Composer and writer on music. He studied keyboard, counterpoint, and continuo at the Dresden Kreuzschule with G. A. Homilius (from 1746), and quickly became active in that city's musical life. In 1751 he matriculated at the University of Leipzig, where he studied law, languages, and philosophy. In 1754 he became Hofmeister to Count Brühl in Dresden; but in 1758 he traveled back to Leipzig with the count. Leipzig's principal orchestral society, the Grosses Konzert, was reopened at the end of the Seven Years' War (1763), with Hiller as director; during the next eight years he brought its concerts to a standard of almost unmatched variety and technical excellence. He also edited the periodical Wöchentliche Nachrichten (1766-70), which remains a vital source of information on German musical life of the period.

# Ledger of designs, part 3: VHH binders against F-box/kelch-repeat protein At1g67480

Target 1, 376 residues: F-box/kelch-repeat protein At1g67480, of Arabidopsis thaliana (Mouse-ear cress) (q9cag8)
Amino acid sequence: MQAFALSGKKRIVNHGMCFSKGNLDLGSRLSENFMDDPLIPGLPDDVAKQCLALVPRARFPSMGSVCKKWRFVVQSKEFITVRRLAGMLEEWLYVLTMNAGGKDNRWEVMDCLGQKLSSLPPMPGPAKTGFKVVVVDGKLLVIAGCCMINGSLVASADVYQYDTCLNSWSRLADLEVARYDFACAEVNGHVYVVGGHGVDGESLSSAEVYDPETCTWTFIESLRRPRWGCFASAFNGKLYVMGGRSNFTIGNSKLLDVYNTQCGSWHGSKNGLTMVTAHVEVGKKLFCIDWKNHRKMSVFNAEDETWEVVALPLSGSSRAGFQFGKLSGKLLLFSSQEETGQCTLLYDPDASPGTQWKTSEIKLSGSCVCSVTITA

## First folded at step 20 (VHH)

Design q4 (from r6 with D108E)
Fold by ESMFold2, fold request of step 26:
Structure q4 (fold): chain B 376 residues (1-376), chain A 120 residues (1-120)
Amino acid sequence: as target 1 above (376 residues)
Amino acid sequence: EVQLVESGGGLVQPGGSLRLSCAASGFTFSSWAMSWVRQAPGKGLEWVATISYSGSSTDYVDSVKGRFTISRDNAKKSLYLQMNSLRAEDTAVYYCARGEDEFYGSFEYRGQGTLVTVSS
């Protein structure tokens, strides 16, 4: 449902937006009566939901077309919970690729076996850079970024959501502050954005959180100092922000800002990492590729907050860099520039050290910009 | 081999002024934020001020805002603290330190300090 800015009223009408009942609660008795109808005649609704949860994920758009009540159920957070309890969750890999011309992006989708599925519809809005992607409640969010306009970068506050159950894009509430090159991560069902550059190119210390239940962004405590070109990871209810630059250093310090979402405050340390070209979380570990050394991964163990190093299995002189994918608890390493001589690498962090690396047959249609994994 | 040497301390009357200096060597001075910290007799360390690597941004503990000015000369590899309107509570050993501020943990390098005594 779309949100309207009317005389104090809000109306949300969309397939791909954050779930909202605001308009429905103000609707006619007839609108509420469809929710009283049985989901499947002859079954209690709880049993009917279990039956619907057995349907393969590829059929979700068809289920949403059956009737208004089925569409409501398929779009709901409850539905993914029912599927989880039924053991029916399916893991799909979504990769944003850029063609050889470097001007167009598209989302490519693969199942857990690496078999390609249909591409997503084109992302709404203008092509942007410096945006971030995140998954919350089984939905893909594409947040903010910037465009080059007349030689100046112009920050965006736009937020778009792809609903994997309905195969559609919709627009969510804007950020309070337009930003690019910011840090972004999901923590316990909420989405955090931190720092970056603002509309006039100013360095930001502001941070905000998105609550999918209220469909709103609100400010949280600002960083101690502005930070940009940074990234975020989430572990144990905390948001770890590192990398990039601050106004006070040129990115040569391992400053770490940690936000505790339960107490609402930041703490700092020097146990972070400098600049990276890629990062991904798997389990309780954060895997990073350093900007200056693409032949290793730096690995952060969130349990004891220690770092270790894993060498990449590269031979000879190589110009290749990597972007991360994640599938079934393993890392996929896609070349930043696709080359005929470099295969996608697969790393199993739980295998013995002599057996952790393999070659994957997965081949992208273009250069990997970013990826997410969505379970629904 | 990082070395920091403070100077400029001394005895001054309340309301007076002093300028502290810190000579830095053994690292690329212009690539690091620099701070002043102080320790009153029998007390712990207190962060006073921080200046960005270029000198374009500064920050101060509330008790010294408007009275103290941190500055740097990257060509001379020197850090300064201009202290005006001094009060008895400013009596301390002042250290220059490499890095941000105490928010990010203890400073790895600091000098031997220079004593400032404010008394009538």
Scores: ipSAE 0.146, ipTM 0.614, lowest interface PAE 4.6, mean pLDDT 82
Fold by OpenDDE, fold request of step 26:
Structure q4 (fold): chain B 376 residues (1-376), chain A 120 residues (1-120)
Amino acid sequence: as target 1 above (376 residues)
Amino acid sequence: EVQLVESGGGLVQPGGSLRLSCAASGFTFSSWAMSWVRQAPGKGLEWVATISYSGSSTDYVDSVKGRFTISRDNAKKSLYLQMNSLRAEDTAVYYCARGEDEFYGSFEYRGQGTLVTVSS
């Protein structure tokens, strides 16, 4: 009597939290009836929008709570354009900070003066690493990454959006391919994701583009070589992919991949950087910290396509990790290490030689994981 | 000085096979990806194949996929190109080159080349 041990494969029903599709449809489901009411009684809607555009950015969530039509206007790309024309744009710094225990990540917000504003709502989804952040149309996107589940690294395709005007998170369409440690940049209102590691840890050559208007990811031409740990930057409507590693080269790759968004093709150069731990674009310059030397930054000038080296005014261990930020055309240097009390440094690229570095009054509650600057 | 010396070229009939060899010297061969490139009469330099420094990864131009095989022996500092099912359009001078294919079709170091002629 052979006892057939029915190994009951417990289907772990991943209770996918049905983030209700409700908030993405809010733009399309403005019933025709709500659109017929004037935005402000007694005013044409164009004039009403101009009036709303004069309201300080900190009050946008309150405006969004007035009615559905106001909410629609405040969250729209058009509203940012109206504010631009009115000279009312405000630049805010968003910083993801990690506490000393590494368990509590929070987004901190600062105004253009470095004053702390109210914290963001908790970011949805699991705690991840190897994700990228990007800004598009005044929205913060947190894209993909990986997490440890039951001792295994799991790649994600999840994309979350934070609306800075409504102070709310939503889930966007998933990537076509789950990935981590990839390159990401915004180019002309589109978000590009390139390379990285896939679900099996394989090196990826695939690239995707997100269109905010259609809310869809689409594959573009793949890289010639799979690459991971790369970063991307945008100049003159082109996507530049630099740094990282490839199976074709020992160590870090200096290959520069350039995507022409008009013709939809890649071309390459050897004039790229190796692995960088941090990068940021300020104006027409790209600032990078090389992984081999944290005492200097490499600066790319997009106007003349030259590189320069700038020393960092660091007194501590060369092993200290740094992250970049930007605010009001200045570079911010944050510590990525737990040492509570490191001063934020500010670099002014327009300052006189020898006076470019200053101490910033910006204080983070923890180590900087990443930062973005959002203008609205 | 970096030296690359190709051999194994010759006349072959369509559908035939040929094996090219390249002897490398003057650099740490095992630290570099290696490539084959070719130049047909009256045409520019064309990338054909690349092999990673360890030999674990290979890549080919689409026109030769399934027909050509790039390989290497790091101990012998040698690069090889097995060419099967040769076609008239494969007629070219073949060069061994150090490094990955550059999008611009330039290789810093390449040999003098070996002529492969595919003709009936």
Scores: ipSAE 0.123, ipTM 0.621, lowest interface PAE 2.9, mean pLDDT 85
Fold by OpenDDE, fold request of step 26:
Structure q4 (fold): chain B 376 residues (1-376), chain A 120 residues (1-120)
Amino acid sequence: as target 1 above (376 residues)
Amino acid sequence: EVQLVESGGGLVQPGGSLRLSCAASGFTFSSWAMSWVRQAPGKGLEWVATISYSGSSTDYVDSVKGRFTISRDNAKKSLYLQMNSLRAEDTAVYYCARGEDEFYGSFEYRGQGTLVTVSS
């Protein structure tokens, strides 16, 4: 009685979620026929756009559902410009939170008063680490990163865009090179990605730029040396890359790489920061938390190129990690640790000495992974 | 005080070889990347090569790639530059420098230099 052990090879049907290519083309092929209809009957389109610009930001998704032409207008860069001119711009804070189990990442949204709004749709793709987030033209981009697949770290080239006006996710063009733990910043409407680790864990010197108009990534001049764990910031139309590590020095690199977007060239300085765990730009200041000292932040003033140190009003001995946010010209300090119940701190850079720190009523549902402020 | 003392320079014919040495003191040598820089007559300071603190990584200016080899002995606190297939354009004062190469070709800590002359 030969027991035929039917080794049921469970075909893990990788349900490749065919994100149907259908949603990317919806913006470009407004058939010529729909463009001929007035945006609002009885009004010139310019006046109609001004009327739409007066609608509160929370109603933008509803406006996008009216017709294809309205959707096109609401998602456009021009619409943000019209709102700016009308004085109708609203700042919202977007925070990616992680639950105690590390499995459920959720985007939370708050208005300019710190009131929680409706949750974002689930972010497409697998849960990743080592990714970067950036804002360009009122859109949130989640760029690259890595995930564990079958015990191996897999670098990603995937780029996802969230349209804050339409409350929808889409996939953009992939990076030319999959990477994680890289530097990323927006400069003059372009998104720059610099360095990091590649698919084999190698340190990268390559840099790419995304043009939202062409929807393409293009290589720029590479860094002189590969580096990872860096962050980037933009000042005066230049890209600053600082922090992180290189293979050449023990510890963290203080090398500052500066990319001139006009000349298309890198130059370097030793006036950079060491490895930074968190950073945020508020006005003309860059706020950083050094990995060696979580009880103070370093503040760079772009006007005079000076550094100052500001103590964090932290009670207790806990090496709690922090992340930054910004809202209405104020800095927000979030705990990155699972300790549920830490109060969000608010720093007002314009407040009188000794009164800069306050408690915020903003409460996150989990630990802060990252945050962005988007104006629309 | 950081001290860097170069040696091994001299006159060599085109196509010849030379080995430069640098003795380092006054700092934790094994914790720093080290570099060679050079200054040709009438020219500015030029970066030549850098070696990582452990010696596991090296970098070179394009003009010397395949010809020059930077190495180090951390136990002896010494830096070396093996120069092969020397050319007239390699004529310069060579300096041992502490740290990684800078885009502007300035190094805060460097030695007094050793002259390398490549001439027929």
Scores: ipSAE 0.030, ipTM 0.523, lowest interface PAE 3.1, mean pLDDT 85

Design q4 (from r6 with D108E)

With the poet Christian Felix Weisse, Hiller established the first full-blown German singspiel; their first collaboration, Die verwandelten Weiber oder Der Teufel ist los (Leipzig, 1766), contained songs by Standfuss and Hiller. Other successes followed: Lisuart and Dariolette (1766), Die Jagd (1770), Der Dorfbalbier (1771), Der Aerndtekranz (1771), and Das Grab des Mufti (1779). He also composed sacred vocal works and secular cantatas; published song collections; and authored a number of central musical treatises, including Anweisung zum musikalisch-zierlichen Gesange (Leipzig, 1780), Lebensbeschreibungen berühmter Musikgelehrten and Tonkünstler 1 (Leipzig, 1784) [includes Hiller's autobiography, Ober Metastasio und seine Werke, Leipzig, 1786].